On a windy January morning at Washington Boulevard and North McKinley Road in Arlington’s Westover neighborhood, a steady stream of farmers market customers lines up for red velvet doughnuts, local apples, New Zealand meat pies and fresh-baked bread.
A torrential downpour the night before that lasted until 7 that morning hasn’t deterred either vendors or customers from turning out: At the Westover Farmers Market, which is open through the winter, a little rough weather is no reason to stay home.
“We like fresh eggs,” said Nate Neckel of Dominion Hills, who often strolls to the market with wife Alexa and their sons, ages 3 and 5, in tow. “Most of time the cooler keeps them at a brisk 50 degrees. Now when we go [in winter], the cooler keeps the eggs at a toasty 50 degrees.”
“Our kids get really excited to eat the apples they picked out, and the applesauce that the farmer made,” Alexa Neckel said. “When the weather is nice, and even when it’s not, our kids love to play at the playground after eating some samples of fruit and a few doughnuts.”
Westover has operated as a year-round farmers market since its inception three years ago. Its winter hours are a bit later than in summer — 9 a.m. to 1 p.m., rather than 8 a.m. to noon — and its approximately two-dozen winter vendors make it about half the size of its summer counterpart. Primarily staffed and run by volunteers, Westover was started by a group of neighbors who wanted a local, producer-only farmers market.
“We all live within a half-mile of the market,” said Josh Kaplowitz, a member of the market’s board.
The board meets six times a year, deciding on vendors who fit the tone and meet the standards of the market (producers who grow food within 125 miles of the District). The board also strives to accommodate its vendors’ concerns.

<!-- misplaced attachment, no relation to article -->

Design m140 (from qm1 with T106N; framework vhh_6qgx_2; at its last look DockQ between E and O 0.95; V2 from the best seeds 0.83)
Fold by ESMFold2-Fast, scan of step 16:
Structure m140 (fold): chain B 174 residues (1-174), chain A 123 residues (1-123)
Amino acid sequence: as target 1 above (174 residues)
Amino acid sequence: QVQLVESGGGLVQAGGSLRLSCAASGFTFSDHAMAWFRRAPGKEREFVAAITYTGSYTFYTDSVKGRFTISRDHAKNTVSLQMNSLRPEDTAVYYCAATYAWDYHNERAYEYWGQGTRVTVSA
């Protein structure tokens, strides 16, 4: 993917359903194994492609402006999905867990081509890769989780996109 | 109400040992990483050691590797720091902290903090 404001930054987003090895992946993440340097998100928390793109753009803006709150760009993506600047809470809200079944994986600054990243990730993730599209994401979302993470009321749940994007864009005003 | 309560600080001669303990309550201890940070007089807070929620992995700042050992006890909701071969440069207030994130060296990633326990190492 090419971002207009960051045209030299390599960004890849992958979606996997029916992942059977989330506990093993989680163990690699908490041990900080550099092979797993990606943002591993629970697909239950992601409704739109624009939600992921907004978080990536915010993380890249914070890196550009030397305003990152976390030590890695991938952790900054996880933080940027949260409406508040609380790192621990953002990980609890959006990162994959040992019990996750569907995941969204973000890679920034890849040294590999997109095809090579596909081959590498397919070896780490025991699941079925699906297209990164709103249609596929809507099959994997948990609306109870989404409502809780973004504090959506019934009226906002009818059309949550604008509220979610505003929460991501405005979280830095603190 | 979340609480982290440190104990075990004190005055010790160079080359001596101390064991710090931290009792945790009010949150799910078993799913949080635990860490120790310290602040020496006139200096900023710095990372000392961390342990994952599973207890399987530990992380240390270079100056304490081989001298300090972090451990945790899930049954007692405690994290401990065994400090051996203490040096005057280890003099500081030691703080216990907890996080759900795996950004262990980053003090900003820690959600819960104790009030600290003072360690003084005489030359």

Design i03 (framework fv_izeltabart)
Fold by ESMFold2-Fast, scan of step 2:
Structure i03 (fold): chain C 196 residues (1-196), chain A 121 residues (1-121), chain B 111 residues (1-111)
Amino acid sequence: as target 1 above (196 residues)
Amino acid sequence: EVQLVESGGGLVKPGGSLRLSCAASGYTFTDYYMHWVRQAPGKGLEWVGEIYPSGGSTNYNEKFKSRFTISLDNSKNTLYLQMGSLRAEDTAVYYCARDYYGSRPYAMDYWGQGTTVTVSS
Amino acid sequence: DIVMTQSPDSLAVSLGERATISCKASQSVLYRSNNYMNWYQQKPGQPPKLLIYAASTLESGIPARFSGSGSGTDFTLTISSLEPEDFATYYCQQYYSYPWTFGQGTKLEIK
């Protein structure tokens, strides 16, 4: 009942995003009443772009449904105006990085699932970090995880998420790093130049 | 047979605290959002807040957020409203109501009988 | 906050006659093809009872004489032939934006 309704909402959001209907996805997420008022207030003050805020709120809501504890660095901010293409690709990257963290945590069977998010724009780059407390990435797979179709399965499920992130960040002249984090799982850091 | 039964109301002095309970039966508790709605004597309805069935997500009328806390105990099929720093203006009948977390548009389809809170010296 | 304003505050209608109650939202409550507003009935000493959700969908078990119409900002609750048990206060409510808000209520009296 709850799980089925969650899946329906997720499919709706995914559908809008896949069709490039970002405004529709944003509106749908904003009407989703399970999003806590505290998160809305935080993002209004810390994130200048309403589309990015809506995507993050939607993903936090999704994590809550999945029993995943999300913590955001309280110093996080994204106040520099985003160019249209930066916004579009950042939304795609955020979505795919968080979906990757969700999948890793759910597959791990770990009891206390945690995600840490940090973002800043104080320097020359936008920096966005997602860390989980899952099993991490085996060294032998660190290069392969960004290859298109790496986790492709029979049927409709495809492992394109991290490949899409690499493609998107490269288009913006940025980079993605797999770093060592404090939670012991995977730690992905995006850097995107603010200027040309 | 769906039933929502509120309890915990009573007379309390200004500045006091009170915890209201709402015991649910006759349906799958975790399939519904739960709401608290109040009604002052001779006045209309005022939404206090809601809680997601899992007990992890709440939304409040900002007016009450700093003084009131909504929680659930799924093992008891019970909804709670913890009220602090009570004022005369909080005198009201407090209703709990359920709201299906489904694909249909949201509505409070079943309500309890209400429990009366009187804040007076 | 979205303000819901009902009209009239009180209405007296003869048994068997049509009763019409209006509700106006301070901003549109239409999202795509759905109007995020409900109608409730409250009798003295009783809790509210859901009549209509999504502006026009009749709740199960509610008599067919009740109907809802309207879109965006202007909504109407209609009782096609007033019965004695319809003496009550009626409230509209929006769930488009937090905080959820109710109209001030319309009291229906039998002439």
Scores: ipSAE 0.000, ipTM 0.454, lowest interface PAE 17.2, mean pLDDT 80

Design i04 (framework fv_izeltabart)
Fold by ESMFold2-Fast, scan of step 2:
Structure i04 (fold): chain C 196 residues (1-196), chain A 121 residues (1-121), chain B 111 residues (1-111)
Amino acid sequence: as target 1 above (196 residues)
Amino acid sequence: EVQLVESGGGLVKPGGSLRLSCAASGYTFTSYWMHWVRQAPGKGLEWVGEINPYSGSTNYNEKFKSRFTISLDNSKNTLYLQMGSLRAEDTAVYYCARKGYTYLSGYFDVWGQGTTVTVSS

“Happy vendors make a happy market,” Kaplowitz says.
“They e-mail us, talk to us every morning, ask us how things are at the farm,” said Darlena Polling, of Spring Valley Farm & Orchard. Polling, who lives across the street from Spring Valley farmers Eli and Misty Cook in Slanesville, W.Va., said she enjoys selling produce at Westover.
“It’s really friendly, and kind of neighborly,” she said. “You get to know a lot of people here, they bring their family and tell you how their week was; in the long run, you get to make friends, get to know the families and it’s really cool.”
Toby Bantug, of nearby Toby’s Homemade Ice Cream & Coffee in the Westover shops, used to open at noon Sundays. When the market began , he started opening Sunday mornings.
“It used to be like a ghost town around here,” Bantug said. “Now we open up half an hour before the market opens so the vendors can come in, get a cup of coffee. . . . During the summer, we’re jampacked in here. We love it.”
Around the Washington area, other farmers markets are staying open year-round as well.
D.C.’s Palisades Farmers Market, run by the Palisades Citizens’ Association and set up by a cadre of neighborhood volunteers, is also open Sundays from 9 a.m. to 1 p.m. It was originally a Northwest summer market when it opened in 2008, but expanded to year-round with 20 vendors.
Wedged under a canopy of umbrellas in an alley at 48th Place and MacArthur Boulevard, Palisades vendors serve shrimp and sausage paella out of an enormous pot, Jamaican coffee, and savory crepes stuffed with Merguez lamb and Greek salad.
At the Blueberry Hill Organic Produce stand, Michael James travels from Clear Spring, Md., to sell fresh greens.
“I’ll take the whole thing,” a customer said on a recent Sunday, pointing to a bowl of mache lettuce.
James said he hasn’t often had problems with weather while driving to Palisades from Clear Springs. Any limitations on selling at the winter market tend to occur on the other side of the equation: The state of the crops on the farm.
“In the wintertime, it’s not always about the weather on market day; it’s the weather on harvest day. We pick all of this the day or two before market; we’re not picking this up at the grocery store, we’re growing it ourselves. If the weather doesn’t allow us to harvest, we can’t go to market.”
Lanyi is a freelance writer.